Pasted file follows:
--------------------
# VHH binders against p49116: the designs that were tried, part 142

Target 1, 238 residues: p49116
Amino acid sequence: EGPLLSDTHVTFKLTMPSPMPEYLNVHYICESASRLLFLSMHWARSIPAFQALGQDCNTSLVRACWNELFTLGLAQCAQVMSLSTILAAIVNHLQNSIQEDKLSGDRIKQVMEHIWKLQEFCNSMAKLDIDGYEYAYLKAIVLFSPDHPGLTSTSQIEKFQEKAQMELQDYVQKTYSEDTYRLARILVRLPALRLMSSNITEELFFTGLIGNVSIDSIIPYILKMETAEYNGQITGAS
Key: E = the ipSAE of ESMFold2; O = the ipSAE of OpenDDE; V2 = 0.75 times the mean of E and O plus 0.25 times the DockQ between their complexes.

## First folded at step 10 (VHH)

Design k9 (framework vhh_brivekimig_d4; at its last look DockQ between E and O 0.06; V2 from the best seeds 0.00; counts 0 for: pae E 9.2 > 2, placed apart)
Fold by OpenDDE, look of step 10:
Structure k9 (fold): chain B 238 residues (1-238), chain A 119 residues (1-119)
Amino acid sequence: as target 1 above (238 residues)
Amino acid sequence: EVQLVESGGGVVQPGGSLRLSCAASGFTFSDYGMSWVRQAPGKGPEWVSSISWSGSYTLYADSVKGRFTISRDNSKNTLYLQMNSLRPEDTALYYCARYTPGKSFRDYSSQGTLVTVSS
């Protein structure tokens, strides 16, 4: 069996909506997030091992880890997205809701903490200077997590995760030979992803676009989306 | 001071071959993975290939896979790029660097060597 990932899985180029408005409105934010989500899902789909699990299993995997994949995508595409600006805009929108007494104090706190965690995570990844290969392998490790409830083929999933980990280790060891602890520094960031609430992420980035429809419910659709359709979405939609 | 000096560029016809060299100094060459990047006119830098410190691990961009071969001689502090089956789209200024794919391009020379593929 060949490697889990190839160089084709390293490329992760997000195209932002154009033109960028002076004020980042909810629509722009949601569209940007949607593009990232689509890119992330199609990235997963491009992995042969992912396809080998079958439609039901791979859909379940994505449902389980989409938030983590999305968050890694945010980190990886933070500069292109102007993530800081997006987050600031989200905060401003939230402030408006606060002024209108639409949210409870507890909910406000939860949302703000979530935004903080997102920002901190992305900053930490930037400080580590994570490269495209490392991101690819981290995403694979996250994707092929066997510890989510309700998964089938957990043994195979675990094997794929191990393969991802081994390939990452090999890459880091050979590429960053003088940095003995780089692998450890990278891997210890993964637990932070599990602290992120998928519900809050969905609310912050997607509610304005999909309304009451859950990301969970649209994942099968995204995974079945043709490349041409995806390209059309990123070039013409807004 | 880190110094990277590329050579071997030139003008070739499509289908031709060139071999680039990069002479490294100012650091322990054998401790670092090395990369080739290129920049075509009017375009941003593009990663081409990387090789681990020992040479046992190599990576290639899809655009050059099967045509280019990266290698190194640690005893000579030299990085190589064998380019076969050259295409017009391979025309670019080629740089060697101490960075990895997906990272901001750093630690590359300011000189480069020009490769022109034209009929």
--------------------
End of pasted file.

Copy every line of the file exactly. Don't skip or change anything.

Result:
# VHH binders against p49116: the designs that were tried, part 142

Target 1, 238 residues: p49116
Amino acid sequence: EGPLLSDTHVTFKLTMPSPMPEYLNVHYICESASRLLFLSMHWARSIPAFQALGQDCNTSLVRACWNELFTLGLAQCAQVMSLSTILAAIVNHLQNSIQEDKLSGDRIKQVMEHIWKLQEFCNSMAKLDIDGYEYAYLKAIVLFSPDHPGLTSTSQIEKFQEKAQMELQDYVQKTYSEDTYRLARILVRLPALRLMSSNITEELFFTGLIGNVSIDSIIPYILKMETAEYNGQITGAS
Key: E = the ipSAE of ESMFold2; O = the ipSAE of OpenDDE; V2 = 0.75 times the mean of E and O plus 0.25 times the DockQ between their complexes.

## First folded at step 10 (VHH)

Design k9 (framework vhh_brivekimig_d4; at its last look DockQ between E and O 0.06; V2 from the best seeds 0.00; counts 0 for: pae E 9.2 > 2, placed apart)
Fold by OpenDDE, look of step 10:
Structure k9 (fold): chain B 238 residues (1-238), chain A 119 residues (1-119)
Amino acid sequence: as target 1 above (238 residues)
Amino acid sequence: EVQLVESGGGVVQPGGSLRLSCAASGFTFSDYGMSWVRQAPGKGPEWVSSISWSGSYTLYADSVKGRFTISRDNSKNTLYLQMNSLRPEDTALYYCARYTPGKSFRDYSSQGTLVTVSS
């Protein structure tokens, strides 16, 4: 069996909506997030091992880890997205809701903490200077997590995760030979992803676009989306 | 001071071959993975290939896979790029660097060597 990932899985180029408005409105934010989500899902789909699990299993995997994949995508595409600006805009929108007494104090706190965690995570990844290969392998490790409830083929999933980990280790060891602890520094960031609430992420980035429809419910659709359709979405939609 | 000096560029016809060299100094060459990047006119830098410190691990961009071969001689502090089956789209200024794919391009020379593929 060949490697889990190839160089084709390293490329992760997000195209932002154009033109960028002076004020980042909810629509722009949601569209940007949607593009990232689509890119992330199609990235997963491009992995042969992912396809080998079958439609039901791979859909379940994505449902389980989409938030983590999305968050890694945010980190990886933070500069292109102007993530800081997006987050600031989200905060401003939230402030408006606060002024209108639409949210409870507890909910406000939860949302703000979530935004903080997102920002901190992305900053930490930037400080580590994570490269495209490392991101690819981290995403694979996250994707092929066997510890989510309700998964089938957990043994195979675990094997794929191990393969991802081994390939990452090999890459880091050979590429960053003088940095003995780089692998450890990278891997210890993964637990932070599990602290992120998928519900809050969905609310912050997607509610304005999909309304009451859950990301969970649209994942099968995204995974079945043709490349041409995806390209059309990123070039013409807004 | 880190110094990277590329050579071997030139003008070739499509289908031709060139071999680039990069002479490294100012650091322990054998401790670092090395990369080739290129920049075509009017375009941003593009990663081409990387090789681990020992040479046992190599990576290639899809655009050059099967045509280019990266290698190194640690005893000579030299990085190589064998380019076969050259295409017009391979025309670019080629740089060697101490960075990895997906990272901001750093630690590359300011000189480069020009490769022109034209009929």